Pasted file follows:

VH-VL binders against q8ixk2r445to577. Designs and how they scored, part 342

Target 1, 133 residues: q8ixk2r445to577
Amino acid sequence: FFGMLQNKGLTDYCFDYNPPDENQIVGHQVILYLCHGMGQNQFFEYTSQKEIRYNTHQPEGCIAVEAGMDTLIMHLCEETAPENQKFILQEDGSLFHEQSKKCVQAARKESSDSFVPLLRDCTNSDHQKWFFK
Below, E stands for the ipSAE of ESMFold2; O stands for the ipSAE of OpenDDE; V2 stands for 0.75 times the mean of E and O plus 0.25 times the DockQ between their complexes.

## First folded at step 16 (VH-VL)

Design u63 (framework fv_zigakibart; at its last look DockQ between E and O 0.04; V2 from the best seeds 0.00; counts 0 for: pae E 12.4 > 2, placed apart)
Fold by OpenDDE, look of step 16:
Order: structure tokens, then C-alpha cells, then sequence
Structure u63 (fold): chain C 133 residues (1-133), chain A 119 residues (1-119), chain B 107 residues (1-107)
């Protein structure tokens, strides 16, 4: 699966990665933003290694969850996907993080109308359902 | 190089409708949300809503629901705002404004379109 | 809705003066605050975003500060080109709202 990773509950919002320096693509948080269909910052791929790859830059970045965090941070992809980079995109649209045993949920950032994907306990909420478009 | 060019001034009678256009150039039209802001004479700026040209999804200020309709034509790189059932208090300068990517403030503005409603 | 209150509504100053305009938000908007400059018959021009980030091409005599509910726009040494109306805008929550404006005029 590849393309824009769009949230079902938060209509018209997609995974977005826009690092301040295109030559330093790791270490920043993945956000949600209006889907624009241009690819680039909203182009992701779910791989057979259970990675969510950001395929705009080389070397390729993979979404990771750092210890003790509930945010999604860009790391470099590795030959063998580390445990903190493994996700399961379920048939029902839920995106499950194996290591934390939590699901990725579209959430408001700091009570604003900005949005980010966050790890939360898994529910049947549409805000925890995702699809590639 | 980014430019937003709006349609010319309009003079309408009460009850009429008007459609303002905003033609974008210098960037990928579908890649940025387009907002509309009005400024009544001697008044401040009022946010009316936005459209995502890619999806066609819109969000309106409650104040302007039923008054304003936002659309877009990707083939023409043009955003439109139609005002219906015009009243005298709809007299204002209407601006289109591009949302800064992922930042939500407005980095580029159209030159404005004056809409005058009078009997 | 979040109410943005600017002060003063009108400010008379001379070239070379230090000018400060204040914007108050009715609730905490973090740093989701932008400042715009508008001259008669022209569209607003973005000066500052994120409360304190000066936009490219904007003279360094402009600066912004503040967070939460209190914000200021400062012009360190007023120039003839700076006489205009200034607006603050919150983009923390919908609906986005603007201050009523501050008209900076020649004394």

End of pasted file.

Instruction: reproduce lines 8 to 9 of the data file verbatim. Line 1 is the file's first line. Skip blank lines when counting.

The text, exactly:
Order: structure tokens, then C-alpha cells, then sequence
Structure u63 (fold): chain C 133 residues (1-133), chain A 119 residues (1-119), chain B 107 residues (1-107)